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Differently abled voters’ rights: Activists demand apology from Election Commission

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Do the voting rights of Indian citizens depend on their different abilities – whether mobility or sight? Asks angry activists in a letter addressed to the Election Commission of India

By Team FI

Inaccessible booths, lack of facilities for wheelchair users, the absence of braille stickers for the visually impaired and lack of support from the staff at the voting booths had created a humiliating and despairing situation for many differently abled voters who could not use their democratic right to cast their vote in the Delhi elections held recently.

Protesting against this, citizens and activists in a letter to the Election Commission (EC) of India have called for a public, written apology from the EC and the Cheif Electoral Officer, Delhi, to the differently abled voters in the capital of the country. And with written assurances, provide facilities for the visually impaired and wheelchair bound citizens, with the information about these facilities to be publicized thoroughly through every media.

Full text of the Letter
Even as Delhi hails an impressive voter out and calls it a ‘historic’ poll, the truth is that wheel chair users or visually impaired voters were effectively sought to be disenfranchised in this election. This is not only a matter of deep shame but a complete violation of Supreme Court orders.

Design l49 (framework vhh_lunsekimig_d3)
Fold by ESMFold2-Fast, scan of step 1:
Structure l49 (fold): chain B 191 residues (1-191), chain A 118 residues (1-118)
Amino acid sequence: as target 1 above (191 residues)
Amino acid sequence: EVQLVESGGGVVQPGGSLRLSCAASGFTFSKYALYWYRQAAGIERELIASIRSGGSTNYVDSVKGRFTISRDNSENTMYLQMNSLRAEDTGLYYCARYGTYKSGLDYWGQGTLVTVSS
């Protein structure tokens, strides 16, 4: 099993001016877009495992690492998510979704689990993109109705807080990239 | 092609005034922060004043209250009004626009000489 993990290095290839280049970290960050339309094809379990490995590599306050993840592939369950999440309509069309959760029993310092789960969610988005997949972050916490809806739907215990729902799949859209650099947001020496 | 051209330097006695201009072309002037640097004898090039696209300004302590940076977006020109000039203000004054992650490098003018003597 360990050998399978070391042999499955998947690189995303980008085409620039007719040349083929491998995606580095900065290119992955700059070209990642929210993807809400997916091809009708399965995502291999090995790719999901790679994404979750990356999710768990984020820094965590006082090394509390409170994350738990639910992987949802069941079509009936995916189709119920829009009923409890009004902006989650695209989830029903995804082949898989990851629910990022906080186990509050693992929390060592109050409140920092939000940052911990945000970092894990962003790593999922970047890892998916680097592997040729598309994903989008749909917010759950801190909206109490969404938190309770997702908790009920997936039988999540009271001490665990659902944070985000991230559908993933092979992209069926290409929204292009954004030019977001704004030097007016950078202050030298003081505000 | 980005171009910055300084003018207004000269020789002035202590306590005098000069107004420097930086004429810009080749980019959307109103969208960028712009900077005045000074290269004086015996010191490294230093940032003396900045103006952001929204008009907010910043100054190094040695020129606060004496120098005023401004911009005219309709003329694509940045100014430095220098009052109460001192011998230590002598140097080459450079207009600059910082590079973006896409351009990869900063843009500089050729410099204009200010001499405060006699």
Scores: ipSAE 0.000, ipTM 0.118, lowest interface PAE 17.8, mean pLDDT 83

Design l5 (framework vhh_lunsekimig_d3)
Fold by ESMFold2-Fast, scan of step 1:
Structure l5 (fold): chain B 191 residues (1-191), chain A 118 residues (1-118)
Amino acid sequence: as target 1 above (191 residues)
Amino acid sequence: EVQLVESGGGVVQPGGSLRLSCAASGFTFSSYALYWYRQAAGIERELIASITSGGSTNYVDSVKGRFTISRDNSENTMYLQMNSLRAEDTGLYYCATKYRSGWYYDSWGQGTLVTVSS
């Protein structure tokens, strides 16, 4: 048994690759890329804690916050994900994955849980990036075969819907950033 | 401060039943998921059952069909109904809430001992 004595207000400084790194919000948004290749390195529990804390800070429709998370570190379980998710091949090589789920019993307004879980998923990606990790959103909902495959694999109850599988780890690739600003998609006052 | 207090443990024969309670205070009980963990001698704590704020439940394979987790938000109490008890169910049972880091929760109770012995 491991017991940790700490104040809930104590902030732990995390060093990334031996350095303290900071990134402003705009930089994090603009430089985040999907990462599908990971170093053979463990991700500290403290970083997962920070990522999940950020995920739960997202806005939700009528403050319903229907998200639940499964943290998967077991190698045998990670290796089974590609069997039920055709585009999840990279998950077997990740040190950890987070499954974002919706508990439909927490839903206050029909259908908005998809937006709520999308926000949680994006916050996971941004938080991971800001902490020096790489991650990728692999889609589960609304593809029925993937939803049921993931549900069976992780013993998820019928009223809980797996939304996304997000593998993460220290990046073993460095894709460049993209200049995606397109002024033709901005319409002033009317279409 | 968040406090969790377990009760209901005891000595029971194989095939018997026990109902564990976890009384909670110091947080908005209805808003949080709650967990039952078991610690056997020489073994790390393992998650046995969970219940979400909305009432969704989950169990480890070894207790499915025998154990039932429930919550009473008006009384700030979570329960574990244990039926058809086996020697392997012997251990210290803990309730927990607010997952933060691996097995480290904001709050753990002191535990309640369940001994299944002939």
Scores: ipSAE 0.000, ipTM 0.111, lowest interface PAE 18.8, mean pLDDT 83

Just a day before Delhi went to polls we marked the International Day of Persons with Disabilities on Dec. 3rd 2013. This was an occasion to renew our commitments to full inclusion and access, yet one day later India and Delhi violated this very promise.

We would like to remind the nation and the Election Commission of India that Delhi has 80,000 disabled voters. Yet, there was no information in print, television or radio on facilities for visually impaired voters or wheel chair users. Moreover, the website of Election Commission of India remains inaccessible to visually impaired persons. Do the voting rights of Indian citizens depend on their different abilities – whether mobility or sight?

Given below are a few examples of what has clearly been a widespread violation of the rights of differently abled voters across Delhi:

• West Rajouri Garden Polling booth number 138 had no ramps for wheelchairs and no braille stickers.
Dr. Anita Ghai, who uses a wheel chair could not reach the booth, but because she stood there protesting, she was lifted by the NDTV team as well as authorities and taken to the booth. The desire and determination was simply to vote, because to not vote would go against her democratic and feminist principles.

• Mr. Virender Kalra, a bank manager and a resident of Subhash Nagar, found there was no ramp for his wheelchair, so he got two persons to lift him and take him inside the polling booth.

• Polling booths number 11, 12,13, 14 in Rajokri had no ramps and braille stickers.

• Polling booth 13 in Rajokri had 7 stairs, again with no ramps.

• Abha Khetrapal , a wheelchair user could not cast her vote.